I’ve been using Postmatic to manage my blog comments for quite sometime now – since November, even. In fact, I’ve written two previous posts about the plugin:

  1. Making The Switch To Postmatic
  2. My Initial Thoughts on Using Postmatic

Since those posts, I’ve continued to run Postmatic – I’ve been through every single release of the beta, I’ve been through the release candidates, I’ve experienced the bugs that come with it (and I know some of my readers have as well – thanks for the tweets on those, by the way :), and I’ve been through their resolution.

To say that I’ve not experienced each hill and valley of the business as a customer since last November is an understatement. The fast turn around and direct communication with Jason and the rest of the development team couldn’t be better.

Other companies could take note, but that’s another post for another day.

Today, Postmatic has officially hit 1.0 and I couldn’t be more excited for the team.

Postmatic For WordPress

Granted, we all use commenting differently in WordPress:

  • Some use vanilla comments
  • Some use Jetpack comments
  • Some use Disqus comments
  • Some don’t use comments at all

Personally, I use vanilla comments (which is obvious) and Postmatic plays nicely with that particular form of commenting. But what is Postmatic, anyway?

Postmatic

Straight from the website:

Commenting in WordPress is an untapped opportunity. Increased blog engagement raises seo performance, strengthens your brand, and builds a community around your ideas. But commenting is confusing. What if it could be easy and familiar, just like email?

There are two versions of the plugin – free and paid – both of which offer great options regardless of the type of blogger you are.

Anyway, enough rambling about how I’ve used it and what it is and all of that. When it comes down to it, is it really worth looking into yet-another-commenting system for WordPress?

Why Bother With Postmatic?

Personally speaking, yes. This is something that I’ve been recommending to other bloggers for the last little while and here’s a short list as to why:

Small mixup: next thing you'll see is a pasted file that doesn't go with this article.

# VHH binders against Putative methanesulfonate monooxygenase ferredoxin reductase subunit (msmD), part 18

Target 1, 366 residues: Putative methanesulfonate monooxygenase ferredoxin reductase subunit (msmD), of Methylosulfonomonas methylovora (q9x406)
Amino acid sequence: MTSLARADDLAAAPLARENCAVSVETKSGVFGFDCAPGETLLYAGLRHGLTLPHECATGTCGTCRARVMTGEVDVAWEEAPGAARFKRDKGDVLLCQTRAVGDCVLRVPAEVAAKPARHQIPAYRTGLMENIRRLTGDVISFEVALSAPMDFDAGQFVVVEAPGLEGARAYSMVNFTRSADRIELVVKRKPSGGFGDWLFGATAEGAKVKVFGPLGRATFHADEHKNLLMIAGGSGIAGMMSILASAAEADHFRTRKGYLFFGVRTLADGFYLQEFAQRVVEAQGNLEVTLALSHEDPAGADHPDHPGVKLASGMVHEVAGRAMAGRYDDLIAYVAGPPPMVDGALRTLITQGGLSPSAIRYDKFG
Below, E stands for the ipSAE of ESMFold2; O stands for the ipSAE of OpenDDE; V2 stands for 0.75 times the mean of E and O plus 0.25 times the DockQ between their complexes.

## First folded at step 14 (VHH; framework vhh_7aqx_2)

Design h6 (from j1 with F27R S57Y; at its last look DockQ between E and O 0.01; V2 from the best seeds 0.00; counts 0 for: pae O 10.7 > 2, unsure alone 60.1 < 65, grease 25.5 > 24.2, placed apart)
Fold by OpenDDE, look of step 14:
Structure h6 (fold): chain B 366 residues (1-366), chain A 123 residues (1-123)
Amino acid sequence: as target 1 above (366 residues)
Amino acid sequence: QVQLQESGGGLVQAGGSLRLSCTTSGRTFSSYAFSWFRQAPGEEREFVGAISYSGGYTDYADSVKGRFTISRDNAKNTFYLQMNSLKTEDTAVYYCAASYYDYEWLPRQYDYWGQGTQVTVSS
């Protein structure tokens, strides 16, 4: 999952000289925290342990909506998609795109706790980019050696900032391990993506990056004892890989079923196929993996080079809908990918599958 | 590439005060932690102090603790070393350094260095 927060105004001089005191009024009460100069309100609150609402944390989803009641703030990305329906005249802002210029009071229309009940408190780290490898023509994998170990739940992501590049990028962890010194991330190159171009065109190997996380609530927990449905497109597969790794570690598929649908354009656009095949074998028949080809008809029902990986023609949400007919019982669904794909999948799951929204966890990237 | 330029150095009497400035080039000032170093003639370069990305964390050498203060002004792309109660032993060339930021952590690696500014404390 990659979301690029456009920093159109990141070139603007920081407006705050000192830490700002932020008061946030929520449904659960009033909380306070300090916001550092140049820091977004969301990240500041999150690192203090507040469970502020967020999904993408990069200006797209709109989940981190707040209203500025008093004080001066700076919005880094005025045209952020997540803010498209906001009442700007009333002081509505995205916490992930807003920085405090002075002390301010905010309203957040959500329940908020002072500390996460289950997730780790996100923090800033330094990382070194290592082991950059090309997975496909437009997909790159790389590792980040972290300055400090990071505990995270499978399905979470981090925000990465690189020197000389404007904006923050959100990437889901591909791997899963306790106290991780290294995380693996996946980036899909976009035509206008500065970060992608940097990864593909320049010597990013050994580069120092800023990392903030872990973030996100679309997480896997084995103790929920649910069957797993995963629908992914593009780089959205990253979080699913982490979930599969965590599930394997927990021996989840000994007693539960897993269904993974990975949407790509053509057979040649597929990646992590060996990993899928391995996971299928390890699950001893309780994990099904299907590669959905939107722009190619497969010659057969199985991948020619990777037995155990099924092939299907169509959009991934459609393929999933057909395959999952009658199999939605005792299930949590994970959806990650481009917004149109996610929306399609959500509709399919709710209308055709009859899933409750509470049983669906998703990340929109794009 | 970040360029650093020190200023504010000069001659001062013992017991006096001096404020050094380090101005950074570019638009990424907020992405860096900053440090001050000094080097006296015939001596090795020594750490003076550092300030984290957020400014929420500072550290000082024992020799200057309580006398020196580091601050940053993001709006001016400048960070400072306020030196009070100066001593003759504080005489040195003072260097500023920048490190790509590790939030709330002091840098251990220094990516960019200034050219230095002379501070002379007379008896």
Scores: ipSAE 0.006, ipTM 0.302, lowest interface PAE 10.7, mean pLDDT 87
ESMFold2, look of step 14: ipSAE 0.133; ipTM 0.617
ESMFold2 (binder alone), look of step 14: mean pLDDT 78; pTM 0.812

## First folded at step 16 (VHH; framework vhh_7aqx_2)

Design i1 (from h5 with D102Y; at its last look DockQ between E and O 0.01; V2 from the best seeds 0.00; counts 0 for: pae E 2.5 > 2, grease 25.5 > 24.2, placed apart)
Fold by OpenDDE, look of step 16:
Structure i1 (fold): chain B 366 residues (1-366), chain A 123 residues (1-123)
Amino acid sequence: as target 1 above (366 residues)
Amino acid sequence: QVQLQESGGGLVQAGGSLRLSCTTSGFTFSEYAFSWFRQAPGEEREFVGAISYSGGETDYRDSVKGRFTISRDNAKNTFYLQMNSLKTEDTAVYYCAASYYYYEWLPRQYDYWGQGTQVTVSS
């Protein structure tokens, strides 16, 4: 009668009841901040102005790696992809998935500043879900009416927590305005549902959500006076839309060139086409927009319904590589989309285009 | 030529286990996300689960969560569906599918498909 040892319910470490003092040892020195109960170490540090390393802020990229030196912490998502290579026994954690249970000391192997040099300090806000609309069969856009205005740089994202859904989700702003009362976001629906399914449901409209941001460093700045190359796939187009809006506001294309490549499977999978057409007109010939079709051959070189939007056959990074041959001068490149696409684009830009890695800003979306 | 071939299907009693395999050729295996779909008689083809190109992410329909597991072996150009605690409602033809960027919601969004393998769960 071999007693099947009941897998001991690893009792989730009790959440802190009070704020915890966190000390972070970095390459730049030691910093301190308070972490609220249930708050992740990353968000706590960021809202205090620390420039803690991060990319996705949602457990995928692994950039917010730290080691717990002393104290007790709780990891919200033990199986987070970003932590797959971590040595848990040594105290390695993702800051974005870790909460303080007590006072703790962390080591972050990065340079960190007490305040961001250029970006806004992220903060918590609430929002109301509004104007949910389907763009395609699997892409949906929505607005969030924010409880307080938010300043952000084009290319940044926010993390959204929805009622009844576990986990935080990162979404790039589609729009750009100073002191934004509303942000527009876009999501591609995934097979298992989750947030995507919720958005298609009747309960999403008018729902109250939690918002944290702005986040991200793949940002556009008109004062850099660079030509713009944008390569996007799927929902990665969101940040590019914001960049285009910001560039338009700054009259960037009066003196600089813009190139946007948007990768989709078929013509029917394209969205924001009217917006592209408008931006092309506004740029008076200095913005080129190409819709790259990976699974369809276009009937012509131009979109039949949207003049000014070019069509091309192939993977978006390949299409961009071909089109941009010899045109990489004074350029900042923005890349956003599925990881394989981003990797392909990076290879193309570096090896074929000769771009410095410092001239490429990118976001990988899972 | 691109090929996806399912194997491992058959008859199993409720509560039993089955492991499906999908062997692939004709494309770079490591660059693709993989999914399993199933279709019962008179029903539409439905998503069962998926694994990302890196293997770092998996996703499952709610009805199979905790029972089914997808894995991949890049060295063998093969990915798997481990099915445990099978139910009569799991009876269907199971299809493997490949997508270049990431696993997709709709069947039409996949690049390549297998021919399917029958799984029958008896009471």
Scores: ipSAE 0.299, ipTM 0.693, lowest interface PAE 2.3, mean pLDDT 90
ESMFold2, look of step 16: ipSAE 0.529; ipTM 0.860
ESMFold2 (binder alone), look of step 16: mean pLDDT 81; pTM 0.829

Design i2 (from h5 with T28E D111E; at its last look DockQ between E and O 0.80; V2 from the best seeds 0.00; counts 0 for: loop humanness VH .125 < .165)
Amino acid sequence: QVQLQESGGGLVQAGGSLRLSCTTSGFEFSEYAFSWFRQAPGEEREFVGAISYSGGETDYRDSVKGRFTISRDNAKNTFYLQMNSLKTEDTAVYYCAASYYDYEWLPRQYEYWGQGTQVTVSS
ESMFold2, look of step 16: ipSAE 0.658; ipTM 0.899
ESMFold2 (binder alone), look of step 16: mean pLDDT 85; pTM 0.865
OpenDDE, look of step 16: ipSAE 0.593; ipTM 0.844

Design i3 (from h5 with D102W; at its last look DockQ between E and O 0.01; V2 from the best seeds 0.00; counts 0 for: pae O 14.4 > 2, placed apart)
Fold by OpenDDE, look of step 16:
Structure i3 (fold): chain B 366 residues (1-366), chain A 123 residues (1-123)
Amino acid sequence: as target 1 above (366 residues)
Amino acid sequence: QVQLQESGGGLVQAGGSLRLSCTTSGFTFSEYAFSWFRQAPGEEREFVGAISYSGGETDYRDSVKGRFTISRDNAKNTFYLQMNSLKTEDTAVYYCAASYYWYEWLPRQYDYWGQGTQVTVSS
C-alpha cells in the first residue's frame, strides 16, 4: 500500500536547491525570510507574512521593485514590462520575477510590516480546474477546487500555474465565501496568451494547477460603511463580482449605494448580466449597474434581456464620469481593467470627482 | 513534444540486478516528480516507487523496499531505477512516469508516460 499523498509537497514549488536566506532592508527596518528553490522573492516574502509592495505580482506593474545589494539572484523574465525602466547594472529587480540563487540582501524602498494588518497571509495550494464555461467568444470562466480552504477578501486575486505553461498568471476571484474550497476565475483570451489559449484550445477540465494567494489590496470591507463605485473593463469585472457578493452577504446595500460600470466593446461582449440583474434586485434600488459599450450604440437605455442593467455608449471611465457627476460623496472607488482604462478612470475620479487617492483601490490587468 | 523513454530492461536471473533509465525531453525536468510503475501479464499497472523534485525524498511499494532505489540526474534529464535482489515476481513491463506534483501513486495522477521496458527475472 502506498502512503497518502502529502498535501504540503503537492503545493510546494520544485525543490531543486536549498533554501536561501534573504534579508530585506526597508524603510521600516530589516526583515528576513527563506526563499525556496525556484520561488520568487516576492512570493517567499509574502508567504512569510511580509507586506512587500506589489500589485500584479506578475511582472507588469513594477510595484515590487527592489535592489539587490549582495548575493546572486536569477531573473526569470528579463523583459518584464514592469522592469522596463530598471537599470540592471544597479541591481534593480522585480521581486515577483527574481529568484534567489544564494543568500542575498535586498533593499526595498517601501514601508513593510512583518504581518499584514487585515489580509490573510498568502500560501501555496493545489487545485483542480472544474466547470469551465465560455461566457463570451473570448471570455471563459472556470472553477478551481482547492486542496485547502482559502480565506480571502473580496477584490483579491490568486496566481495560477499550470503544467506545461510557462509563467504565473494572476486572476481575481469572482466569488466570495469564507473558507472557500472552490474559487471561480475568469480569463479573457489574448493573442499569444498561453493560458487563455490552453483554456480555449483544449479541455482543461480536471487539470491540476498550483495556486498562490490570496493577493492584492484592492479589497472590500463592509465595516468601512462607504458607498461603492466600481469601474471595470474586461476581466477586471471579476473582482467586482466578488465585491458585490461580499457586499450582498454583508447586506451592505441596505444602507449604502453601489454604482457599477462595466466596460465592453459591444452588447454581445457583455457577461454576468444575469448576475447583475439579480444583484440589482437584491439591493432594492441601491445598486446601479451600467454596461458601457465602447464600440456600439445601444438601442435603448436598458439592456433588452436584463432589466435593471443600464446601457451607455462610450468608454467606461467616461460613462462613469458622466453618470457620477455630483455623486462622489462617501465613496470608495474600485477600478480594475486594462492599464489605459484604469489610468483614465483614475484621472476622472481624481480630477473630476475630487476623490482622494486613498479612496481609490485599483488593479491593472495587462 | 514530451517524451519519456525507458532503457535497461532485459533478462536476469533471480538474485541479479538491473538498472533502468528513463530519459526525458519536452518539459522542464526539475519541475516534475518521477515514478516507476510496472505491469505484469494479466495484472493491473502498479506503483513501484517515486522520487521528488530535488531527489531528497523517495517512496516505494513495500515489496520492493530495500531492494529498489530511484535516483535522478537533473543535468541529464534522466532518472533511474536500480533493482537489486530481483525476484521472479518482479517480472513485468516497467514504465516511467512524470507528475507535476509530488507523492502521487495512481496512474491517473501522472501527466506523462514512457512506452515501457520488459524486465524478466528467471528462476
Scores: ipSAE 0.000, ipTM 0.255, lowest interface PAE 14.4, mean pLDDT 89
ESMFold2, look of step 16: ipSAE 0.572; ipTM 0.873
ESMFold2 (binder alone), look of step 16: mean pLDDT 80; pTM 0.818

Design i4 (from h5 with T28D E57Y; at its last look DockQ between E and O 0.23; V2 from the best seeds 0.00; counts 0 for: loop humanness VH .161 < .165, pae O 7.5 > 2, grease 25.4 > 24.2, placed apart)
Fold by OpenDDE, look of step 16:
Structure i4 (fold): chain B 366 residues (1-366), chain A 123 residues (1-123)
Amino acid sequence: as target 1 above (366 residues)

• If you tend to run your life out of your inbox, then Postmatic makes it easy to keep up to date with the comments on your blog, follow up with them, and even get into a deeper discussion than normal because your readers are likely using the email comments, as well.
  • For those who use Markdown, it still works within the context of WordPress comments so you don’t have to sweat losing that feature.
  • The comments are still kept in your dashboard so if you need to do back and edit a comment, delete a discussion, or generally administer a discussion, you’ve got the ability to do so as if the comments never took place outside of WordPress.
  • You can theme the email template to map the theme of your blog so users get a cohesive experience.
  • If you use another service such as Jetpack, Mailpoet, or MailChimp, Postmatic will successfully import all of those subscriptions so you don’t lose anything.
  • Some of us care deeply about privacy (and Postmatic does, as well).

And there are plenty of other features all of which I think are worth reading, but these are the ones that have been most relevant to me.

I Dig It (And You Probably Will, Too)

Anyway, for those of you who are looking to maintain the vanilla WordPress commenting experience, increase discussion on your posts, and continue to do so without hopping back and forth between your day-to-day work and your inbox, I highly recommend Postmatic.

I’ve been using it since the early beta stages and continue to treat it as one of my favorite plugins.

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